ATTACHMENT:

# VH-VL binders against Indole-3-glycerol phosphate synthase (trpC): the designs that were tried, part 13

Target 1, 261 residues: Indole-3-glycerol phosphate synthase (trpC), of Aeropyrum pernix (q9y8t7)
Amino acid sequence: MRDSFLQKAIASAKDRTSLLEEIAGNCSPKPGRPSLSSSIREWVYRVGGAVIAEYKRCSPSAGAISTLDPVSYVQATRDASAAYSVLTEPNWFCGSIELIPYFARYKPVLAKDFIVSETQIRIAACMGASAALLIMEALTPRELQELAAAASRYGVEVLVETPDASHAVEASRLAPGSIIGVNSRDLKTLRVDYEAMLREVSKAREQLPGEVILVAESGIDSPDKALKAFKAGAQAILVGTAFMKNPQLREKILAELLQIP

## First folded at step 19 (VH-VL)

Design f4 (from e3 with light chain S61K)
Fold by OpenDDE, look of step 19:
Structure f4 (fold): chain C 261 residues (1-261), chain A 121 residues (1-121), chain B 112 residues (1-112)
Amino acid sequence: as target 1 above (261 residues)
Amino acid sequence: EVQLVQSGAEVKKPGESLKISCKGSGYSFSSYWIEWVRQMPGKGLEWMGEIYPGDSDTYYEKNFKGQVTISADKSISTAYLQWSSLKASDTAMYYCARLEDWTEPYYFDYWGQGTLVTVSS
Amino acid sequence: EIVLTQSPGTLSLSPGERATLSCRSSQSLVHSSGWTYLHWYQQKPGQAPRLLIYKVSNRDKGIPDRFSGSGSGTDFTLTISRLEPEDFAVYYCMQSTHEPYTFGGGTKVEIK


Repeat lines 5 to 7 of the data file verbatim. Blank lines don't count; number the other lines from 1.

Design f4 (from e3 with light chain S61K)
Fold by OpenDDE, look of step 19:
Structure f4 (fold): chain C 261 residues (1-261), chain A 121 residues (1-121), chain B 112 residues (1-112)